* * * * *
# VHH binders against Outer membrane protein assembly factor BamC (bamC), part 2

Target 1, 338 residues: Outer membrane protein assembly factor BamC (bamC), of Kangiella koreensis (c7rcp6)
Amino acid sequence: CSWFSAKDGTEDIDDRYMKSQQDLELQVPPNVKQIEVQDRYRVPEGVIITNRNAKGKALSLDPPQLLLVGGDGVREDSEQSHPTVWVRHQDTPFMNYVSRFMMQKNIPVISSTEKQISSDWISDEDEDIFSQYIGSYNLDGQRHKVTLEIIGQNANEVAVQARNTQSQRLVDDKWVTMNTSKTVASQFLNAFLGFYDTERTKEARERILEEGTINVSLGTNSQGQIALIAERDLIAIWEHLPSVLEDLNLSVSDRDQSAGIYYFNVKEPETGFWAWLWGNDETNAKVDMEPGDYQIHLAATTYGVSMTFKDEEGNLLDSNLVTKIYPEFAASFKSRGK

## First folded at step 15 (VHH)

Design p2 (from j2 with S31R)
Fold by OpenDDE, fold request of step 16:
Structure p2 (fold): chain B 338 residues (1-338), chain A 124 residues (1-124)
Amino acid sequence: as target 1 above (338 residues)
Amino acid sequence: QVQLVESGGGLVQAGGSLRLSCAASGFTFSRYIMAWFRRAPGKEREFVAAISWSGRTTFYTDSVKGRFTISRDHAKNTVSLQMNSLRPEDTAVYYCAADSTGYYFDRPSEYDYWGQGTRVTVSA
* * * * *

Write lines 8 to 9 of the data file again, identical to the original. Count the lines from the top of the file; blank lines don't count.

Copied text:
Amino acid sequence: as target 1 above (338 residues)
Amino acid sequence: QVQLVESGGGLVQAGGSLRLSCAASGFTFSRYIMAWFRRAPGKEREFVAAISWSGRTTFYTDSVKGRFTISRDHAKNTVSLQMNSLRPEDTAVYYCAADSTGYYFDRPSEYDYWGQGTRVTVSA